Personal Favorites, Part 4: Tribute to Alfred Noyes

The following is different from most of my work, but I thoroughly enjoyed it. It’s a glosa, which is a form of poetry in which the first stanza is a stanza selected from another poet’s work, and the subsequent stanzas expand on the theme in your own words, concluding the stanza with each line of the first stanza, in order. In other words, if your borrowed stanza is six lines, you’ll have a total of seven stanzas in your finished piece. This is taken from Alfred Noyes’ “Song of Sherwood” which can be found here: The Robin Hood Project.

Merry, merry England has kissed the lips of June:
All the wings of fairyland were here beneath the moon,
Like a flight of rose-leaves fluttering in a mist
Of opal and ruby and pearl and amethyst.

Come away in twilight and let the echo ring
We haven’t any cause to fear, but oh, much cause to sing.
Hasten now your footsteps for the dawn comes all too soon–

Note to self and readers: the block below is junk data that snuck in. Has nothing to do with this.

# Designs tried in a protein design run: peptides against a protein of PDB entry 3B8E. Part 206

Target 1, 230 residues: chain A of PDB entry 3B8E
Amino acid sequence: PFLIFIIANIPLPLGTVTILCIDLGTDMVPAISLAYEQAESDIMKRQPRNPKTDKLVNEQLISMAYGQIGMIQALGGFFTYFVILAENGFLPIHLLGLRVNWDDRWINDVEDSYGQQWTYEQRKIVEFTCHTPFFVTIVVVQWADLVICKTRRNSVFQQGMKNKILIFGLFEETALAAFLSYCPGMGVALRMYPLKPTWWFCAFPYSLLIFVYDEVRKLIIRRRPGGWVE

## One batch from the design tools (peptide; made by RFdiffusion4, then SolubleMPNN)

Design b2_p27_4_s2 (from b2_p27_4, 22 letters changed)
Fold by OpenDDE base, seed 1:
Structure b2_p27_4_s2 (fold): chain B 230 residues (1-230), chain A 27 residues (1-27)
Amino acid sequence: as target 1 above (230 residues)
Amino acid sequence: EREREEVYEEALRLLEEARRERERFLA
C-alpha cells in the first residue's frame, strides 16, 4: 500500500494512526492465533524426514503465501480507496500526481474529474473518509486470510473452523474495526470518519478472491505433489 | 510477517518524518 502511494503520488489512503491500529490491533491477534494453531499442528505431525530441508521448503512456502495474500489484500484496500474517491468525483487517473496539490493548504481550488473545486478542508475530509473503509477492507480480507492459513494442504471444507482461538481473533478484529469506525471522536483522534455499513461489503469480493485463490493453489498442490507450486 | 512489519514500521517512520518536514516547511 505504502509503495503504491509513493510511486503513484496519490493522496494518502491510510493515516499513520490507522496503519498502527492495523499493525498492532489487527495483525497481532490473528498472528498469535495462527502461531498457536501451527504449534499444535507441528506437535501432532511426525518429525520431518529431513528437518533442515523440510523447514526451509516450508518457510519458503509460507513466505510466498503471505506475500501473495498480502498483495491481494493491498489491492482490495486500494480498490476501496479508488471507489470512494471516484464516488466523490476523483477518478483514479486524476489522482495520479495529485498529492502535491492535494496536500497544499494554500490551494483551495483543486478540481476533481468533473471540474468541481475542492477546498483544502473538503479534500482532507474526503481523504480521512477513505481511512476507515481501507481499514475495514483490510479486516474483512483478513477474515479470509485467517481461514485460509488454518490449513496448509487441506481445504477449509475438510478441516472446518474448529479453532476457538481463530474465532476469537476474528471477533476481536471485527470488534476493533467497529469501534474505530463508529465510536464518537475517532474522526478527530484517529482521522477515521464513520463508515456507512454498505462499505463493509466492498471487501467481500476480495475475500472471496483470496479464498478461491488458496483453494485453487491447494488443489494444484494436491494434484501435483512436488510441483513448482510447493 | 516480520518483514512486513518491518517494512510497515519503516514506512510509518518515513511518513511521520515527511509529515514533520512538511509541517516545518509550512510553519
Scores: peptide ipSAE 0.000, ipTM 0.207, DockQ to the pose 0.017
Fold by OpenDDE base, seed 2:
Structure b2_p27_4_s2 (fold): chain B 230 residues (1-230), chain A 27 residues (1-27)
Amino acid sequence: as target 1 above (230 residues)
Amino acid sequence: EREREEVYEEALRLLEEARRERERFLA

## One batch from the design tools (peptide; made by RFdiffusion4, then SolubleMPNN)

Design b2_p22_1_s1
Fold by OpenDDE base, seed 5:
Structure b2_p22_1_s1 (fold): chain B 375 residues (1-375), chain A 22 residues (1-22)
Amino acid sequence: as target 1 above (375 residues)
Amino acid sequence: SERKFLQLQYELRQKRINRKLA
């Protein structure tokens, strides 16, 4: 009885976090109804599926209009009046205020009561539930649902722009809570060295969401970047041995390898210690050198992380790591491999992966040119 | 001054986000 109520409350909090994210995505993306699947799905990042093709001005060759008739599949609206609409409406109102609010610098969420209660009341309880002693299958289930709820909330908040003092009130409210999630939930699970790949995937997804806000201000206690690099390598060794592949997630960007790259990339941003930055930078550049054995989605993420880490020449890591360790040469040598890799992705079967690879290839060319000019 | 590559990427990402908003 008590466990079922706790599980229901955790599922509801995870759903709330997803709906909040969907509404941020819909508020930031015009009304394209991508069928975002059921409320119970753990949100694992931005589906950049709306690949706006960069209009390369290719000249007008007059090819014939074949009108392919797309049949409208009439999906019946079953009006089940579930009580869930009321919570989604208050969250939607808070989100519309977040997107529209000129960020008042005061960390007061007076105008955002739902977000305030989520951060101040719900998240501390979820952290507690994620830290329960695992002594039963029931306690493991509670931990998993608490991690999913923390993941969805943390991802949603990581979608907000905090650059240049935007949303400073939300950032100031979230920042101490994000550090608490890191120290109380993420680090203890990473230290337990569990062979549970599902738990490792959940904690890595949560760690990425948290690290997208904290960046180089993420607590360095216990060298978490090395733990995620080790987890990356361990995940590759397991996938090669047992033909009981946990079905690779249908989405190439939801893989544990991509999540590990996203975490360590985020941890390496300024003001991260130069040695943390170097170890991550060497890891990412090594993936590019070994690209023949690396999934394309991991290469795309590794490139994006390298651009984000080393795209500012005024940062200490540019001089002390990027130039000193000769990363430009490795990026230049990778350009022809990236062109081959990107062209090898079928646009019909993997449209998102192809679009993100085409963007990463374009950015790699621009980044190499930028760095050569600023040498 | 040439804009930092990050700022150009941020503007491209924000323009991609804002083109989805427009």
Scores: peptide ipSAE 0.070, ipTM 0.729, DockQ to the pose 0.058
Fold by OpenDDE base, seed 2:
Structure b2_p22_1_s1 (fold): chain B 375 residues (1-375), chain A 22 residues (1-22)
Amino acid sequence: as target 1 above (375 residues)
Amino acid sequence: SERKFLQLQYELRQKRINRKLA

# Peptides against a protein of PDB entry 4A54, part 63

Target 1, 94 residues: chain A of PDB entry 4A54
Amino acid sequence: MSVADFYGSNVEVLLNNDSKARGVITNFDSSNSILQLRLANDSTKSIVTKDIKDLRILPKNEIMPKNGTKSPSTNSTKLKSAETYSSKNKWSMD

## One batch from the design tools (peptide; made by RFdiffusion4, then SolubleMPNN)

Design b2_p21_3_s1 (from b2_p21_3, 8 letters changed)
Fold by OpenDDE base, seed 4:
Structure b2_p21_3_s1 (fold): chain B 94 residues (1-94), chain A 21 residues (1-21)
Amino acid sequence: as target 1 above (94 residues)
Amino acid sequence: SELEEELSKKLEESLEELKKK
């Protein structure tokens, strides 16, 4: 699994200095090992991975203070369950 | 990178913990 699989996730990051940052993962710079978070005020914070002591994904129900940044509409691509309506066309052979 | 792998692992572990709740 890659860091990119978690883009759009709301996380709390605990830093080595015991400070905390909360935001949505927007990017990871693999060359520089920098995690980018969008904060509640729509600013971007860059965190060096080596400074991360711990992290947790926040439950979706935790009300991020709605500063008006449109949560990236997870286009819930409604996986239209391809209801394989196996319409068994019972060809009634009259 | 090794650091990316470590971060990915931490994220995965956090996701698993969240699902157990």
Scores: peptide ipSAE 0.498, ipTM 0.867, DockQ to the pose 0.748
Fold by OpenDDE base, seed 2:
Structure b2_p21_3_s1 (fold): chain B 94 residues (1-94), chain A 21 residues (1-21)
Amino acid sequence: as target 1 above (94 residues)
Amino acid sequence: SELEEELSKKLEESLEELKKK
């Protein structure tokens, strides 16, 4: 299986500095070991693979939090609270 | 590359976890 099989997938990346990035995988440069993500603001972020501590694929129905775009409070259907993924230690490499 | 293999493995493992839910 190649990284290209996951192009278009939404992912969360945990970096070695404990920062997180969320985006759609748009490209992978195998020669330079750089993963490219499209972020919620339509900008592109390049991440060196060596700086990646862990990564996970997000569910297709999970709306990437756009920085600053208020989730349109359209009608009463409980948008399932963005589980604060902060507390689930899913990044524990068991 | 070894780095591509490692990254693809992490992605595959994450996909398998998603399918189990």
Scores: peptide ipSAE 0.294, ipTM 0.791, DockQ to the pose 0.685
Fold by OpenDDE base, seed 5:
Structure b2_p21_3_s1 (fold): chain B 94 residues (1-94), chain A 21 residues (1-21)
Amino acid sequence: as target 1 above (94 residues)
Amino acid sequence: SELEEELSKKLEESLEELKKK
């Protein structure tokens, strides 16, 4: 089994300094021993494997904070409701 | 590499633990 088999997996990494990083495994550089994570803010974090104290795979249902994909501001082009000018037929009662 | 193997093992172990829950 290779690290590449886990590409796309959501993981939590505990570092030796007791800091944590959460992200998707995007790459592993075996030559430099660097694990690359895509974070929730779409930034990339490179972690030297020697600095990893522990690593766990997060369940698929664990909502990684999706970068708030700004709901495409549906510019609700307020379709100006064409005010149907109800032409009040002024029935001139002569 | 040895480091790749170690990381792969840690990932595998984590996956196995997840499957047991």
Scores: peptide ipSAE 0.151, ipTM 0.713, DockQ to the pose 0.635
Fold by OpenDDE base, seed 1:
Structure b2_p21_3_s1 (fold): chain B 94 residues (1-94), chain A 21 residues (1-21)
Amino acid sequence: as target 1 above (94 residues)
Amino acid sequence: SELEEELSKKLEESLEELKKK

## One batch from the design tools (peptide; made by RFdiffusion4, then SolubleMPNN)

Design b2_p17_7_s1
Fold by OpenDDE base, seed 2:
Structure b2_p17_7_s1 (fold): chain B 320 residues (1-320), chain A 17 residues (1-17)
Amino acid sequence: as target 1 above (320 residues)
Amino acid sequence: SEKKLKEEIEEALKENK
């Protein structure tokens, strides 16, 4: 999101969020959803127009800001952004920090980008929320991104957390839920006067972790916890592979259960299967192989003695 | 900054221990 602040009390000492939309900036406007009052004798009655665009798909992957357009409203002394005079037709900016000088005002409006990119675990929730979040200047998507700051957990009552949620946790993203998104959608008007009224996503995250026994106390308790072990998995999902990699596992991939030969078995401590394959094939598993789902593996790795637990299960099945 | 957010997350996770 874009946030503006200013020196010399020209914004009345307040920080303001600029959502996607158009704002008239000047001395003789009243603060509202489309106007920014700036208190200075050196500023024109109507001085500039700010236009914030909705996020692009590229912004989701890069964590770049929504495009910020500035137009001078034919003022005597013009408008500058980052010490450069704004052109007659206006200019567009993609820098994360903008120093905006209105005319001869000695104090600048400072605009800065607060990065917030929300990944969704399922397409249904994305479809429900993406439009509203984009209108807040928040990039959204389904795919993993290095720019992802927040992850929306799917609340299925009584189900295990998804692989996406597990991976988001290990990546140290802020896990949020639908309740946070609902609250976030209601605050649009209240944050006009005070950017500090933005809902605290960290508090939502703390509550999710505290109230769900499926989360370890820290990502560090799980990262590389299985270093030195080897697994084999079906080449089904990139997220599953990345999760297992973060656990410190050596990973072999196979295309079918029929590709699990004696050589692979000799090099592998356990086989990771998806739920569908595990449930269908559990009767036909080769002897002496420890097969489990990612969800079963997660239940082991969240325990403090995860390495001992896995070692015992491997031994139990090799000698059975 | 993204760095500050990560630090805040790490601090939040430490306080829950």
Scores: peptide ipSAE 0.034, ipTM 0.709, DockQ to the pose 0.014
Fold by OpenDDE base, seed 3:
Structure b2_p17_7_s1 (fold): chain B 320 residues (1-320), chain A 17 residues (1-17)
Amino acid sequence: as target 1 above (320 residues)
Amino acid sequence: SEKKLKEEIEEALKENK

Merry, Merry England has kissed the lips of June.

Blue-eyed infant soldier, leave aside your cares
And follow goblin market-calls for any soul who dares
Awaken earth and night-time mist, laden with a tune;
All the wings of fairy-land are here beneath the moon.

And we are full of mettle, we without a home
Amongst the mortal dreamers, sleeping in the gloam.
Steal into the fairy rings and hear them coming–hist!
Like a flight of rose-leaves fluttering in a mist.

The silent air explodes with mirth for we are of this place,
And hearts belonging to this world will see through time and space.
Quickly now, the dawn comes–we’ll dream of midnight trysts
Of opal and ruby and pearl and amethyst.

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